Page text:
This Incredible Elvis Collection is Glenn Johnson’s Retirement Plan

Elvis Presley Collection

The interesting thing about Glenn Johnson’s enormous Elvis collection – besides its size – is the fact that this wasn’t born out of a love of collecting, nor did it stem from a passion for Elvis Presley. “It started about 20 years ago as an investment!” shares Glenn. “I definitely was not a fan.” That has changed, however. As the collection grew, Glenn did develop an interest in the king.

How did a non-Elvis fan decide to start a collection on the subject? “It came down to Elvis or Marilyn Monroe,” explains Glenn. “My first concert as a kid was Elvis, so I went with him.” In the first few years, he began accumulating a lot. Now, he’s got an emotional connection to his collection of over 1,000 pieces.

Glenn’s first purchase for the collection was the merchandise that Elvis’ manager, Colonel Tom Parker, put out in 1956. “Elvis was the first celebrity to have merch,” explains Glenn. He has about 80% of the pieces that were originally available. There are wallets, hats, and more. “I even have a large photo of Elvis with blonde hair – before he started dying it black – looking out over a table of all the merchandise.”

This collection is the largest one outside of Graceland. “I have a lot of pieces that are the ‘first’,” Glenn says. “The first jumpsuit he ever had made. The first piano he bought. The first contract he signed as an adult.” One of the earliest items in the collection is a 1954 pair of shoes that he gave to a girlfriend. “They have a leopard fur on them – kind of unique for 1954.”

Many of the items in the collection are extremely valuable. The most valuable item? A jumpsuit! Glenn paid $200,000 for the first jumpsuit that Elvis ever had, and today the value is around $750,000. “The jumpsuits climb in price fast because there are only about 21 or 22 in private hands. There were about 126 jumpsuits made for him, and most of them Graceland has.” Other notable items include the first piano he ever played, purchased for $112,000 and now worth $400,000. A star ring that had been worn on stage was purchased for $12,000 and today is worth around $150,000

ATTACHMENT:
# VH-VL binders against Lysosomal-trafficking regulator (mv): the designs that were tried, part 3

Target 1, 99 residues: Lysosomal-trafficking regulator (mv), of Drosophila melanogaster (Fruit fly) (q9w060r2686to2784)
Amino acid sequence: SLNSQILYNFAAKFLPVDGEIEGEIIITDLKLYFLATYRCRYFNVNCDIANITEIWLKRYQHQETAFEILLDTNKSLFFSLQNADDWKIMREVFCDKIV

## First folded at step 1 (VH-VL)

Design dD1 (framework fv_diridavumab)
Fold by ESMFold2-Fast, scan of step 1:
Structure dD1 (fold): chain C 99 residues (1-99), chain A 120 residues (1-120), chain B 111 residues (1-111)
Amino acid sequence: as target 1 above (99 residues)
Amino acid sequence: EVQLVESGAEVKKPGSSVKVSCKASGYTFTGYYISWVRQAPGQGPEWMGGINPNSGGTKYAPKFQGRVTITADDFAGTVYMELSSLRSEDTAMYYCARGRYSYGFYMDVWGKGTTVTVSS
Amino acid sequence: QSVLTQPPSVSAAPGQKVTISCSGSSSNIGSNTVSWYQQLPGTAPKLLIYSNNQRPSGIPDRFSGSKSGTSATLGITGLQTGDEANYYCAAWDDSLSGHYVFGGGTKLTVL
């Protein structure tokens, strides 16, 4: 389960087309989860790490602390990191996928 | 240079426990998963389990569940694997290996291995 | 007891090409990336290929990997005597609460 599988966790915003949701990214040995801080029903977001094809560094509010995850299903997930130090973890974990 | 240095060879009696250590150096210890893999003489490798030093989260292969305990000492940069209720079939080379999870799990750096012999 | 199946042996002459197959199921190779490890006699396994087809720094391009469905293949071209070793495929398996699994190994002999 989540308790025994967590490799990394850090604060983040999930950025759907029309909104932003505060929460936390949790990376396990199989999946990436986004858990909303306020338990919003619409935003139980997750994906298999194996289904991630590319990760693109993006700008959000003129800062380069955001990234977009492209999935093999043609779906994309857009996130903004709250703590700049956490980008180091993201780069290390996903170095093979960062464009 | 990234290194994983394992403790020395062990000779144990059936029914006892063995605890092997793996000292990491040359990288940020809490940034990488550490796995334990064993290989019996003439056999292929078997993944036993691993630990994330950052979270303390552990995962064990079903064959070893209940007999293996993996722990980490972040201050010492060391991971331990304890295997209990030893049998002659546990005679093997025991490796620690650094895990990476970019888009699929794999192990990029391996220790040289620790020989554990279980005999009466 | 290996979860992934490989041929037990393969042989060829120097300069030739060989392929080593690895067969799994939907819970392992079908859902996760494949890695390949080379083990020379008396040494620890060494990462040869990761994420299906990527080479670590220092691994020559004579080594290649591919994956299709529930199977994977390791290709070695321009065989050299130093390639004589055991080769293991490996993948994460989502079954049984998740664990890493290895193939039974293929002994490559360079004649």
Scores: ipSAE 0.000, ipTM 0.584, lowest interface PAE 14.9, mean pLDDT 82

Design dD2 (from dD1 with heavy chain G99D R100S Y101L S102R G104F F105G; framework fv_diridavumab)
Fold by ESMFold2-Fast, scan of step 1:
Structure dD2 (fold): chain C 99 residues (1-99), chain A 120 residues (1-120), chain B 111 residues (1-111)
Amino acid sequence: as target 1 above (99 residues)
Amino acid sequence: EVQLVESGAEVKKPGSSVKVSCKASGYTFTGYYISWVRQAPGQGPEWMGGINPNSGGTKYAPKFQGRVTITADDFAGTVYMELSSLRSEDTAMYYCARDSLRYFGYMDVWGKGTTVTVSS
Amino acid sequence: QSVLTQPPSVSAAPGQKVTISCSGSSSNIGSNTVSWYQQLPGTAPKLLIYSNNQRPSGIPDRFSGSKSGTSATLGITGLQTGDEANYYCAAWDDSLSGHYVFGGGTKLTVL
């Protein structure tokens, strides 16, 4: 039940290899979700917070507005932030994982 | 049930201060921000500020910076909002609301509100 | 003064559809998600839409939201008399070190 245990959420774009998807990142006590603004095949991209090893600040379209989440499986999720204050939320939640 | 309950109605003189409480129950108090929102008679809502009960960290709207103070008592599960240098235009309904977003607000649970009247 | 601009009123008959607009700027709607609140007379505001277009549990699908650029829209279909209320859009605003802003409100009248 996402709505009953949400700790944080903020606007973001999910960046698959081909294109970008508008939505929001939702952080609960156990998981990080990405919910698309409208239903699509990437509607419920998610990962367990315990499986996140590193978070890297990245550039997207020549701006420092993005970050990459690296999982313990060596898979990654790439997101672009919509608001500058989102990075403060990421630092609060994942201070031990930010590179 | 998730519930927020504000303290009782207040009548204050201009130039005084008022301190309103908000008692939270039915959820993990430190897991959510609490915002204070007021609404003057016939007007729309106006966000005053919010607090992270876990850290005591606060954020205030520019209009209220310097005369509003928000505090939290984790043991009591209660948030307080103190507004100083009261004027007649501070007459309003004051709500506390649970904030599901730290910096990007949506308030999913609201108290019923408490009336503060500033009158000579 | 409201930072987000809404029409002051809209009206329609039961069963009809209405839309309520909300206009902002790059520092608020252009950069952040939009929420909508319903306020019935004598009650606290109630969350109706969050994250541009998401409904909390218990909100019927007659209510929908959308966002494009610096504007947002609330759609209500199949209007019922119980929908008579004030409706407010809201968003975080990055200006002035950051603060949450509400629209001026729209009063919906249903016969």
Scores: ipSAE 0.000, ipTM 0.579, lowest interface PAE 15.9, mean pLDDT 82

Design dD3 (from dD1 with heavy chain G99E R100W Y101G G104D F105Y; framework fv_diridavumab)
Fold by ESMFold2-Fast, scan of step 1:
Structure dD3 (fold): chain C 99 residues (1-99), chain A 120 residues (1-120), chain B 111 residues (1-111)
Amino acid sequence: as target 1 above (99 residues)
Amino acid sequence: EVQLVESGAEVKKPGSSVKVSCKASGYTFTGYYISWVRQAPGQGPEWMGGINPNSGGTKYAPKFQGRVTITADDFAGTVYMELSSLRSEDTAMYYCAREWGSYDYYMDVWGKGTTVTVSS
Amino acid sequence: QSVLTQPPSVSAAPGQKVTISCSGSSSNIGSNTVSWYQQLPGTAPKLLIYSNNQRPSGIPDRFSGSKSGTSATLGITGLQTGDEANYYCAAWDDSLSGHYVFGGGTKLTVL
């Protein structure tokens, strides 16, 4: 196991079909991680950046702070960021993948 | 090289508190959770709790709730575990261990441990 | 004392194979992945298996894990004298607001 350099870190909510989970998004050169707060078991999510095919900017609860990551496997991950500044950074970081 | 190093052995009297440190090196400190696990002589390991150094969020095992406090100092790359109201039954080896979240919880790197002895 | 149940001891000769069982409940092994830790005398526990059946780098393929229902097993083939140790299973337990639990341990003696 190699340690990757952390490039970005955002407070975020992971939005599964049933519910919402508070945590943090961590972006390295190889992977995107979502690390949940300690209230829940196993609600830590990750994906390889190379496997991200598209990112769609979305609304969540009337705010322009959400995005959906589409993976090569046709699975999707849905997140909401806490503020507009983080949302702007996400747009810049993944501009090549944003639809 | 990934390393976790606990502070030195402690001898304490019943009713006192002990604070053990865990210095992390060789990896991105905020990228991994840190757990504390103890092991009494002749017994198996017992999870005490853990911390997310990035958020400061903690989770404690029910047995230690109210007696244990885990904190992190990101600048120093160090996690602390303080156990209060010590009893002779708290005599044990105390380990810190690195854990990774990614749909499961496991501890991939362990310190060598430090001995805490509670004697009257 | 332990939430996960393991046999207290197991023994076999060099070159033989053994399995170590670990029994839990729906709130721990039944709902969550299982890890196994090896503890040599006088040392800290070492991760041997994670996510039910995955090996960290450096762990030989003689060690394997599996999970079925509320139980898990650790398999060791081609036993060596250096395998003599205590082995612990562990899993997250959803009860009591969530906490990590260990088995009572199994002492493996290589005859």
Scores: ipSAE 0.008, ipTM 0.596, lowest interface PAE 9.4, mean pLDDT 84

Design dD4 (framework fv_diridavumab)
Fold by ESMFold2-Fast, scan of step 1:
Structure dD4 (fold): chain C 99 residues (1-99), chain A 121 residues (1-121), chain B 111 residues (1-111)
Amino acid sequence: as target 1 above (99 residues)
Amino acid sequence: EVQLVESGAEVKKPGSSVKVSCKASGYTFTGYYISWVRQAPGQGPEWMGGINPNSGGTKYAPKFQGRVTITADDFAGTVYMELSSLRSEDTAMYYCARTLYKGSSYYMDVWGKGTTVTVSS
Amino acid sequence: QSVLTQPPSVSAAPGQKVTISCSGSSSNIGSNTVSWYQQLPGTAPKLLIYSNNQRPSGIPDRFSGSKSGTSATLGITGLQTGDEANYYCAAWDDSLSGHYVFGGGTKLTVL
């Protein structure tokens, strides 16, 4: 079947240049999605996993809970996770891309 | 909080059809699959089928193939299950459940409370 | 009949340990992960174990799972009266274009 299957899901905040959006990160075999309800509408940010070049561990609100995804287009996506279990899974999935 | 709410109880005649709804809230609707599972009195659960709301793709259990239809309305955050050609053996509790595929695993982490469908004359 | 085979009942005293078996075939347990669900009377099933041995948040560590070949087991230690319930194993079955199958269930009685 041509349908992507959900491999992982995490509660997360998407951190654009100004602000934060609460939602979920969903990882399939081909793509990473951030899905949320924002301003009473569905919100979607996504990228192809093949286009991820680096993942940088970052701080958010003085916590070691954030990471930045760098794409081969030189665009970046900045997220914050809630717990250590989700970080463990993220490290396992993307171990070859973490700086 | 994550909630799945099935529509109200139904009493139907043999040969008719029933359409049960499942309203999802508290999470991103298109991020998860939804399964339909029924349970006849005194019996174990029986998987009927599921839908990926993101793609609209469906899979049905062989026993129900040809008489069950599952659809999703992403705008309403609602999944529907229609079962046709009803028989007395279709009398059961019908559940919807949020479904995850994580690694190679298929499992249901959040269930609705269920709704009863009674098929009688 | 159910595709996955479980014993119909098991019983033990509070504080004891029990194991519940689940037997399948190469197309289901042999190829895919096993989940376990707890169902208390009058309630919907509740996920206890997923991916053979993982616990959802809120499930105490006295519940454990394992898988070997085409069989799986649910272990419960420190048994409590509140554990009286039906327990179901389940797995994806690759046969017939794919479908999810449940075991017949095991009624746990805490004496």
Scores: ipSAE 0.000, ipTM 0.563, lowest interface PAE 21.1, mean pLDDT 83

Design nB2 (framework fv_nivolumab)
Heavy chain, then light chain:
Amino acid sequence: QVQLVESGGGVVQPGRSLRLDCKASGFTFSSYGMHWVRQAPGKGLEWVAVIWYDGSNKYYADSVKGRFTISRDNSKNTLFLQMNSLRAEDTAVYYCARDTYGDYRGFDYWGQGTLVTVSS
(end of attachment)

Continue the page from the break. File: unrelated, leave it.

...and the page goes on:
When asked which item is his favorite, Glenn shares, “My mind goes to his dental records, which a lot of people are surprised by. I have his handwritten dental records from the dentist he went to from 1957 to 1977. I have the record from August 15, 1977, when he visited the dentist late at night. Hours later, he had passed away.”

Glenn likes to ask people who view the collection what their favorite piece is. The majority select his military outfit from when he left the army in 1960. “It’s a full-dress uniform – hat, shirt, tie, jacket, metals, belts, pants, socks, and shoes. The only thing not there is the underwear. People love that one!” When he left the army, Elvis gave his uniform to the director of one of his movies, GI Blues. When the director passed away, his son sold the uniform to Glenn.

“I have a lot of his army stuff!” shares Glenn. Most interestingly, he has the army discharge records that Elvis signed. These records contain his height, weight, pulse, blood pressure, heart rate, and more. “There is always a lot of talk about his height and weight. The army has him listed as exactly 6 feet tall. Those records are probably the most accurate statistics.”

Glenn lives on a 76-acre property, and his collection is displayed as a museum in a separate structure on the property. “It’s not open to the public, but sometimes people call, and I let them come look at it.” Everything is well-organized. The outside perimeter of the main room is organized by movie, going clockwise and in chronological order. Then there are two center cases. One side is stage-worn clothes, and the other side is personal items, such as karate gear (Elvis was very interested in karate), signed divorce papers, and the suit he wore when he picked up his daughter, Lisa Marie, from the hospital. Then there are two smaller rooms. One is merchandise, along with personal financial records. This includes a 1955 signed tax return. “He made $25,000, and then in 1956, he made millions. It skyrocketed!” The next room is shoes that he wore (including blue suede shoes), jewelry, high school things, and signed contracts dating as early as 1955.

One day, Glenn plans to sell this incredible collection. “It’s a nice retirement nest egg!” he shares. He’s already had offers – including one for $5 million – but nothing yet that has turned into a real deal.

 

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